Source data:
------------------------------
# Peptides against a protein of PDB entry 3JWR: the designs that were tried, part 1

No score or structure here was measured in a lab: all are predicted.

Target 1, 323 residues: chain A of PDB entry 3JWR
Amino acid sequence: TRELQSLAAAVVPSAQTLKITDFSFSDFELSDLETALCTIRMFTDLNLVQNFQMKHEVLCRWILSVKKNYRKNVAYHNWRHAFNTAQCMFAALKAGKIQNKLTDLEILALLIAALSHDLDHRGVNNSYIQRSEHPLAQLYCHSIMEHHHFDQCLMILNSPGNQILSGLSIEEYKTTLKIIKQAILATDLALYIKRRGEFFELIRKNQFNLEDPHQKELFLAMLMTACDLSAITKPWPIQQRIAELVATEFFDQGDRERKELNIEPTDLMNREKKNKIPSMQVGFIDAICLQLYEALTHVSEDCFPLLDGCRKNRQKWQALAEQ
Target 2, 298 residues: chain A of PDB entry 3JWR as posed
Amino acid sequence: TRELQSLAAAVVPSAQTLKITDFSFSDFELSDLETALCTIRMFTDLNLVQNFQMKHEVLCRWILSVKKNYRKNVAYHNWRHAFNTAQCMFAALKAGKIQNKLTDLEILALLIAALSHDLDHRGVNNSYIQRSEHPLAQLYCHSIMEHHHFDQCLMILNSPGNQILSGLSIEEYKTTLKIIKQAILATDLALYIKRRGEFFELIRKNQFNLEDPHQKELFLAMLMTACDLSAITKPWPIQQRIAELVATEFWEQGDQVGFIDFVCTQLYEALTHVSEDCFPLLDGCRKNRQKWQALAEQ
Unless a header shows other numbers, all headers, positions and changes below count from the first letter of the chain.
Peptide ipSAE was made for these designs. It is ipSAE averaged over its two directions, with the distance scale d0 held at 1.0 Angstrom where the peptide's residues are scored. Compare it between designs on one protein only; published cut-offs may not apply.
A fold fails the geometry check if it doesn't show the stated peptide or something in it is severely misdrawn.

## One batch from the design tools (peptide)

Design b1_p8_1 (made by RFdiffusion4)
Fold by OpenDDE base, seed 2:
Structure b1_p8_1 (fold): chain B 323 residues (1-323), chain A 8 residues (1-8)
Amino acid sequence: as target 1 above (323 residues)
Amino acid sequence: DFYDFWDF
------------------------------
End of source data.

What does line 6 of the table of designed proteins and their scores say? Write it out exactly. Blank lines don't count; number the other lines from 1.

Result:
Amino acid sequence: TRELQSLAAAVVPSAQTLKITDFSFSDFELSDLETALCTIRMFTDLNLVQNFQMKHEVLCRWILSVKKNYRKNVAYHNWRHAFNTAQCMFAALKAGKIQNKLTDLEILALLIAALSHDLDHRGVNNSYIQRSEHPLAQLYCHSIMEHHHFDQCLMILNSPGNQILSGLSIEEYKTTLKIIKQAILATDLALYIKRRGEFFELIRKNQFNLEDPHQKELFLAMLMTACDLSAITKPWPIQQRIAELVATEFWEQGDQVGFIDFVCTQLYEALTHVSEDCFPLLDGCRKNRQKWQALAEQ